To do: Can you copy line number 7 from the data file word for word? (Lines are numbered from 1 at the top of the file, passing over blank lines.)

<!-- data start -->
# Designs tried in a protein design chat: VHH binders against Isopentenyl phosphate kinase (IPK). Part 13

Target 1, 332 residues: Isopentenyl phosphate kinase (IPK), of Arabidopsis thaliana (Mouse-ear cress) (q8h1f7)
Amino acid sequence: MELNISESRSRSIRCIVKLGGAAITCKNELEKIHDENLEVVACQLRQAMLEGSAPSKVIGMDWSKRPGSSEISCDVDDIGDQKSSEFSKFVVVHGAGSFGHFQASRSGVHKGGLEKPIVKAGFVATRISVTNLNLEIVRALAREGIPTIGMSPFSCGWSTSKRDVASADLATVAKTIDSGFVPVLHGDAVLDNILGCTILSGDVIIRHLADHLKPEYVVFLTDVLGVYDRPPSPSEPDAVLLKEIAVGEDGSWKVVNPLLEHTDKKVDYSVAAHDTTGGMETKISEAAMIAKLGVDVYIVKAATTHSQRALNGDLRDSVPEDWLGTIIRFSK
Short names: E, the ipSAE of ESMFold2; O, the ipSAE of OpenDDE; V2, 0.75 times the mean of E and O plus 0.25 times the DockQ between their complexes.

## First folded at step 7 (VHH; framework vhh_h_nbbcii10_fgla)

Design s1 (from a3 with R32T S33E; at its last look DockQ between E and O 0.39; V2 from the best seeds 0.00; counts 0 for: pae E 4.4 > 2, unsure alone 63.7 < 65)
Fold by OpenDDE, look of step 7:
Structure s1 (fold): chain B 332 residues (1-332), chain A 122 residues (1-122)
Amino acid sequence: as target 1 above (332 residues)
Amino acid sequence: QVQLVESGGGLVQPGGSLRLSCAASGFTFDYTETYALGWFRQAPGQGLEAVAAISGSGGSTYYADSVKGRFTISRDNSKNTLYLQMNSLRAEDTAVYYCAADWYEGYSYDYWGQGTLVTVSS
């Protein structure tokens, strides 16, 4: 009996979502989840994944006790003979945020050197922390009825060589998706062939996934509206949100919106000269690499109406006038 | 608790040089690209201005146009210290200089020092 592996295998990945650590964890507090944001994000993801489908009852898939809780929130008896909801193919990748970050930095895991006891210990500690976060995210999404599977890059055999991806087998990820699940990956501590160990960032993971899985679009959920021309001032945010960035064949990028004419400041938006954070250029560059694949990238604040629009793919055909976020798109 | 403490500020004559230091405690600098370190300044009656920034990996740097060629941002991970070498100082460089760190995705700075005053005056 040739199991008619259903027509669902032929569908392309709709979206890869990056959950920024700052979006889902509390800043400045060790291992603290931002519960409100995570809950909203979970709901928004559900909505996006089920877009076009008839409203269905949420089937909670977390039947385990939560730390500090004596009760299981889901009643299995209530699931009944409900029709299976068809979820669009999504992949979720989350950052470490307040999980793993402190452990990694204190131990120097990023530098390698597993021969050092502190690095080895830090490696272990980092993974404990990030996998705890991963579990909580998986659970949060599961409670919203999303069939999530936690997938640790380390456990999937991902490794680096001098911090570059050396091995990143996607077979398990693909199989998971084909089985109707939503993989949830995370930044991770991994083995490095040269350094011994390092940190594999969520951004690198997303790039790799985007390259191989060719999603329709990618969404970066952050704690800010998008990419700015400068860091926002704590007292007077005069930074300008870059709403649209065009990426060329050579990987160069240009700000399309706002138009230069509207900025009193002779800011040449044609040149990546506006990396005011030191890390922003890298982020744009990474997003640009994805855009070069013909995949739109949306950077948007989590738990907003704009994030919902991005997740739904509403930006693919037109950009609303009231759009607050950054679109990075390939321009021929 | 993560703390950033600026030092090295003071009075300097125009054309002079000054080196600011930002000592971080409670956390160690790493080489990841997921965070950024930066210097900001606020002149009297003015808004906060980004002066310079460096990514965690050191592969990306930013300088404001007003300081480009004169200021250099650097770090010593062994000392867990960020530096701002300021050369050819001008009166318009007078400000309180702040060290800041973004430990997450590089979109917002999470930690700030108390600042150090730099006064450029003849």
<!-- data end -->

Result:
Fold by OpenDDE, look of step 7: